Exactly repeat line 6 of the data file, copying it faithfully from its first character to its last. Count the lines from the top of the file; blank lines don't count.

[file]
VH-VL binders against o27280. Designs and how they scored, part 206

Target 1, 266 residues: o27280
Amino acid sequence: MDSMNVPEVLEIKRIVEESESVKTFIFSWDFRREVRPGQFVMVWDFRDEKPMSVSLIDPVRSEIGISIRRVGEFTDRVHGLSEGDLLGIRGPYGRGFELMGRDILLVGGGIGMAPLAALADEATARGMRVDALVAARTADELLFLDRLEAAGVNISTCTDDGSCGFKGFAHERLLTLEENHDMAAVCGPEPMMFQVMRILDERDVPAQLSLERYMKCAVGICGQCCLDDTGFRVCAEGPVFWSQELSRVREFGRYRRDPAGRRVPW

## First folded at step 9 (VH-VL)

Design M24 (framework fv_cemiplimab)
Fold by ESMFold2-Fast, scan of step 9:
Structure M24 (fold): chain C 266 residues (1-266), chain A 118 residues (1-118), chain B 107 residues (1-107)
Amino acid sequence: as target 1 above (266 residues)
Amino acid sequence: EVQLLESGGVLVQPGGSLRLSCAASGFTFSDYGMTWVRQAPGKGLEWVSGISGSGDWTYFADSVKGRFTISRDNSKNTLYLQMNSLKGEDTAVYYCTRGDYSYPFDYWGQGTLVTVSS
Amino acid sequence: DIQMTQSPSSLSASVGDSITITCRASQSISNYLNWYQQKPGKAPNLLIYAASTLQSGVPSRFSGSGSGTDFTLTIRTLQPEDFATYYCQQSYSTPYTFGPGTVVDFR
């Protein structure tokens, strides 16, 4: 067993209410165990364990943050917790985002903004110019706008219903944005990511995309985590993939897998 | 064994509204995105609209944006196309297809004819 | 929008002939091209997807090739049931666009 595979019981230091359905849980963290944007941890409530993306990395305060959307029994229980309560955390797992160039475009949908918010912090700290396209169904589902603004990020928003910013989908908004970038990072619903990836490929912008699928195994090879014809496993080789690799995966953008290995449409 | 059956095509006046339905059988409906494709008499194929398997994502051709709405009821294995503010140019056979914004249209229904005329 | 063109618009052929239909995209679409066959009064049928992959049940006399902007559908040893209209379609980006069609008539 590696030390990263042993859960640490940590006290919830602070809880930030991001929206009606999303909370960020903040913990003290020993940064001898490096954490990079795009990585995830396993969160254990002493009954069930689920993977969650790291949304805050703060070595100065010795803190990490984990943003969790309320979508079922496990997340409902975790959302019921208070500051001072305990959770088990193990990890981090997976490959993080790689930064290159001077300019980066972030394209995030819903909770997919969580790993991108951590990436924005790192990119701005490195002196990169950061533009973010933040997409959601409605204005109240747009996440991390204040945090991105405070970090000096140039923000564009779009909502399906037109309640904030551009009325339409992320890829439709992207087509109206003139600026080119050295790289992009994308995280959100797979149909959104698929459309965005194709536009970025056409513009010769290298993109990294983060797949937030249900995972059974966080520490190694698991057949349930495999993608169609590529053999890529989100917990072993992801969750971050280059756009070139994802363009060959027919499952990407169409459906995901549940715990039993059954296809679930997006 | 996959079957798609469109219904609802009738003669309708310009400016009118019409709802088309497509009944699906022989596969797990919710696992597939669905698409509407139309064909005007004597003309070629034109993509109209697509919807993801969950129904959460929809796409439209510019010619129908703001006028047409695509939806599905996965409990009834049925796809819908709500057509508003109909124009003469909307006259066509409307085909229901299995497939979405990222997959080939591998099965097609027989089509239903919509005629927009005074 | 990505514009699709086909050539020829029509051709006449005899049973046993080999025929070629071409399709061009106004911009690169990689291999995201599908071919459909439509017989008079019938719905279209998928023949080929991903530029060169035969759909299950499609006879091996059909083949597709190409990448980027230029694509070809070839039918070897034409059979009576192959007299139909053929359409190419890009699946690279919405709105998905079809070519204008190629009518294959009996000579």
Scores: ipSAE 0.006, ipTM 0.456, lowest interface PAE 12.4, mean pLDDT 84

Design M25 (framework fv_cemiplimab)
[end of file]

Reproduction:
Fold by ESMFold2-Fast, scan of step 9: